Black leaf streak (Mycosphaerella fijiensis) (also called black Sigatoka)
It is a very serious disease that affects the leaves of banana. The spores of this fungus are carried in the wind. The spores germinate in moisture and infect the leaves. The lesions gradually grow larger and kill large areas of the leaf. This results in lower yields and causes the premature ripening of the fruit.
- Remove and destroy diseased leaves, as this will reduce source of infection. If diseased leaves cannot be removed from the plot and burnt, they should be deeply buried.
- Overhead irrigation encourages the disease. Under-canopy micro-irrigation or drip-irrigation is preferable. Plants are also more vulnerable to black leaf streak in sheltered areas where the humidity is high. Good drainage systems that take surface water rapidly out of plantations can reduce humidity.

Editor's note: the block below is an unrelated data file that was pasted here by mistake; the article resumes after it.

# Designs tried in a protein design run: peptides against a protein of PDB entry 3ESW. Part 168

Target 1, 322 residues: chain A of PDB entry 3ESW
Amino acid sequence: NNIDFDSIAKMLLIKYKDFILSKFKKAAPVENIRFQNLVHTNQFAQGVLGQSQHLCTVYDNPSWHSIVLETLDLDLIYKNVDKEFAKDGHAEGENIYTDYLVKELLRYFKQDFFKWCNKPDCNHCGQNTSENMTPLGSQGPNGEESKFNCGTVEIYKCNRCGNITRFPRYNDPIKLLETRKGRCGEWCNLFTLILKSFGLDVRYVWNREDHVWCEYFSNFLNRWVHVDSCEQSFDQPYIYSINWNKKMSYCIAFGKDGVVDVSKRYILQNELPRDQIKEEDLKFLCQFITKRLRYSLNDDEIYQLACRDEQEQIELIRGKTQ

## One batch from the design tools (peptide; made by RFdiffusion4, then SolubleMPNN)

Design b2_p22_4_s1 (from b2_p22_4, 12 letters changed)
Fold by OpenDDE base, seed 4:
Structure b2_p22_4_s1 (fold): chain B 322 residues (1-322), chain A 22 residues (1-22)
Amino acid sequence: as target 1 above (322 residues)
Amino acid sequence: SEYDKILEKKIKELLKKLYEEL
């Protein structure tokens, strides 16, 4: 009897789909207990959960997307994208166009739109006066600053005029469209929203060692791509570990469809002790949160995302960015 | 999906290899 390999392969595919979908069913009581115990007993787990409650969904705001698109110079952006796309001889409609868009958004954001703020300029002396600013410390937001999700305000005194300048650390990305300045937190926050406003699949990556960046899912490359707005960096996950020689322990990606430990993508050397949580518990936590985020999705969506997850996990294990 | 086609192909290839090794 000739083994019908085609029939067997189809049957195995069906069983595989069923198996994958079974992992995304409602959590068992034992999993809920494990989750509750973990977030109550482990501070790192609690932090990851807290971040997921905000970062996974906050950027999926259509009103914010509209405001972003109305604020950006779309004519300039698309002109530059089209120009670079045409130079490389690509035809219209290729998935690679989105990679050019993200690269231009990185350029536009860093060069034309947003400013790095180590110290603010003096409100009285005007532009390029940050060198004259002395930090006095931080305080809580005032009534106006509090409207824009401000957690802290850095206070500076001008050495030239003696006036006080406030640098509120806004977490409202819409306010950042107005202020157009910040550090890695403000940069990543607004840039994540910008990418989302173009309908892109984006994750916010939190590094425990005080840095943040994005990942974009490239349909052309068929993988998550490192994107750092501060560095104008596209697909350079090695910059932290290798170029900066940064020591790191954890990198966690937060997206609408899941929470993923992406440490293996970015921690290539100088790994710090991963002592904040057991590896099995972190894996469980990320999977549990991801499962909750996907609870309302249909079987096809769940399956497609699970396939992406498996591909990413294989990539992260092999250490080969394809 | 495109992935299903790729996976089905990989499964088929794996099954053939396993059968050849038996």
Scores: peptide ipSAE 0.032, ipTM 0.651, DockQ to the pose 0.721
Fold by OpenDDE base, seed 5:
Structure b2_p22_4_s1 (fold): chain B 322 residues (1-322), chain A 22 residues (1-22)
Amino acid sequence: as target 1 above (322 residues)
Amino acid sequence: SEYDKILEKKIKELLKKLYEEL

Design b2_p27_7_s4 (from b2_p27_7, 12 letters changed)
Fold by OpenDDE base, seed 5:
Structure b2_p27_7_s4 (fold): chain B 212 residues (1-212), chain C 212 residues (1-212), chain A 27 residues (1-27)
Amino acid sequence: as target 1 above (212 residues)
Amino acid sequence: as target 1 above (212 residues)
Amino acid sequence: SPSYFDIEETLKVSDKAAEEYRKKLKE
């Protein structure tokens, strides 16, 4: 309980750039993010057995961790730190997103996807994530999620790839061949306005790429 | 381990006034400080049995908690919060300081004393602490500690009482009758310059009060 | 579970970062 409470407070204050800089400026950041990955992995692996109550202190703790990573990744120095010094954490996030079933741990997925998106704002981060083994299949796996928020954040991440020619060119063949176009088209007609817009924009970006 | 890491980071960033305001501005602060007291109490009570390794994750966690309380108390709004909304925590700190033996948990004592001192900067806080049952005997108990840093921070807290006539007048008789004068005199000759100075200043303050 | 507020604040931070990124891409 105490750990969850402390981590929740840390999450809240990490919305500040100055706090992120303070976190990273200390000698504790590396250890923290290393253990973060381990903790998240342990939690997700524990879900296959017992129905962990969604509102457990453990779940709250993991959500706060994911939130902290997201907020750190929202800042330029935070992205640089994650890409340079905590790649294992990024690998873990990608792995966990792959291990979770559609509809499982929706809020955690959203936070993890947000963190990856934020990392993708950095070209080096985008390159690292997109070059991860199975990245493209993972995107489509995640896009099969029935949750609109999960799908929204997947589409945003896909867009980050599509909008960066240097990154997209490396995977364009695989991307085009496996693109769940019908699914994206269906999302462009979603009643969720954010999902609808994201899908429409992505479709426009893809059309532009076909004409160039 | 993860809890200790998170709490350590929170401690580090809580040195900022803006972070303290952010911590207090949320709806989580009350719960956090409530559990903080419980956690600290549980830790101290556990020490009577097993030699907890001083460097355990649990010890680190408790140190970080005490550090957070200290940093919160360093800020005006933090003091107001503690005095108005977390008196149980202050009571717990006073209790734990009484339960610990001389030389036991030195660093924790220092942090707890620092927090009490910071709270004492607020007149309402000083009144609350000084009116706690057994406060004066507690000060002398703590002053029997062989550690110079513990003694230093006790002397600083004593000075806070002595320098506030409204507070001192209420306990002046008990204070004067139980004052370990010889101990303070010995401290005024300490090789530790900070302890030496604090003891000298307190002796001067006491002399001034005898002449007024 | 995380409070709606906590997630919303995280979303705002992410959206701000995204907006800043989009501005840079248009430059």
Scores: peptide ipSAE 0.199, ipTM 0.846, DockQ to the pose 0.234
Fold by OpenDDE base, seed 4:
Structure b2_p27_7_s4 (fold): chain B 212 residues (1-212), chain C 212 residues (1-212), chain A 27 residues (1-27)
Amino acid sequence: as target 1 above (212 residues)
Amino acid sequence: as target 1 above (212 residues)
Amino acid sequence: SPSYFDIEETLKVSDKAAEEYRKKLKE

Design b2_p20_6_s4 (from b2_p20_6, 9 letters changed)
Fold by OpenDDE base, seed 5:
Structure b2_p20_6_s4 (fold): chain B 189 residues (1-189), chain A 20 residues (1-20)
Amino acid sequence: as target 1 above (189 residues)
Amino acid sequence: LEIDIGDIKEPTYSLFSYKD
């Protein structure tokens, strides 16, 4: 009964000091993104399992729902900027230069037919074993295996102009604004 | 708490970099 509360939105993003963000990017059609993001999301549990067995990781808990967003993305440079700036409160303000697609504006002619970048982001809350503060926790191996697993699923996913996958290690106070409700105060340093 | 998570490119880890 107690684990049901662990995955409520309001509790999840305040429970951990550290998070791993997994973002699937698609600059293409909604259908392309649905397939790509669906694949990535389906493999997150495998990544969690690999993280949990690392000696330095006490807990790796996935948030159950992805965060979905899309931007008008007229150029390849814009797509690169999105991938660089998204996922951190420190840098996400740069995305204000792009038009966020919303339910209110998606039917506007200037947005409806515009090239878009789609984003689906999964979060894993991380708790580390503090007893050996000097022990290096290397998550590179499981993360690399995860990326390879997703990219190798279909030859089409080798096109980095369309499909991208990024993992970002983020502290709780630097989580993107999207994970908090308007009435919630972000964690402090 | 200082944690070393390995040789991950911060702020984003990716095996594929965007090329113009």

- Avoid overcrowding of plants.
- Genetic resistance to black leaf streak is a long-term goal for disease management, especially for smallholders who cannot afford to purchase chemicals. Cultivars with high levels of resistance include 'Yangambi KM 5' (AAA), 'Mysore' (AAB), 'Pelipita' (ABB), 'Saba' (ABB) and 'Pisang Awak' (ABB). However, these do not suit all local tastes and some are susceptible to Fusarium wilt (Fusarium oxysporum f.sp. cubense).